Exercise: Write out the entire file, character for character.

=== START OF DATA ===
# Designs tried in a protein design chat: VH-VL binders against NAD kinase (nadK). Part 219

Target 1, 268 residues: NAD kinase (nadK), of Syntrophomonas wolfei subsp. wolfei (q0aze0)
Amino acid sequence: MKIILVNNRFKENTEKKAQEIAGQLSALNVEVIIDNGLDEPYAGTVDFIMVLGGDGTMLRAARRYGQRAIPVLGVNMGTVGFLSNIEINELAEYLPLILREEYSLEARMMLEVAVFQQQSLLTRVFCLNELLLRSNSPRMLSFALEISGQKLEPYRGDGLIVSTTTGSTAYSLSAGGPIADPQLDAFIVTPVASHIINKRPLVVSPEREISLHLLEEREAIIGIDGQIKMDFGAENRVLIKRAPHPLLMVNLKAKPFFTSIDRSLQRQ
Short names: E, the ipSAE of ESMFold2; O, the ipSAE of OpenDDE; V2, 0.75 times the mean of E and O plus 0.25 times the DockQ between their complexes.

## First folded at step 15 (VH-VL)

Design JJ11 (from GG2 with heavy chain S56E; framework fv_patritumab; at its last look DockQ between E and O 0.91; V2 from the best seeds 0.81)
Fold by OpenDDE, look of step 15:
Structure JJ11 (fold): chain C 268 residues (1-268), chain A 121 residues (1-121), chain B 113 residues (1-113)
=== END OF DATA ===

# Designs tried in a protein design chat: VH-VL binders against NAD kinase (nadK). Part 219

Target 1, 268 residues: NAD kinase (nadK), of Syntrophomonas wolfei subsp. wolfei (q0aze0)
Amino acid sequence: MKIILVNNRFKENTEKKAQEIAGQLSALNVEVIIDNGLDEPYAGTVDFIMVLGGDGTMLRAARRYGQRAIPVLGVNMGTVGFLSNIEINELAEYLPLILREEYSLEARMMLEVAVFQQQSLLTRVFCLNELLLRSNSPRMLSFALEISGQKLEPYRGDGLIVSTTTGSTAYSLSAGGPIADPQLDAFIVTPVASHIINKRPLVVSPEREISLHLLEEREAIIGIDGQIKMDFGAENRVLIKRAPHPLLMVNLKAKPFFTSIDRSLQRQ
Short names: E, the ipSAE of ESMFold2; O, the ipSAE of OpenDDE; V2, 0.75 times the mean of E and O plus 0.25 times the DockQ between their complexes.

## First folded at step 15 (VH-VL)

Design JJ11 (from GG2 with heavy chain S56E; framework fv_patritumab; at its last look DockQ between E and O 0.91; V2 from the best seeds 0.81)
Fold by OpenDDE, look of step 15:
Structure JJ11 (fold): chain C 268 residues (1-268), chain A 121 residues (1-121), chain B 113 residues (1-113)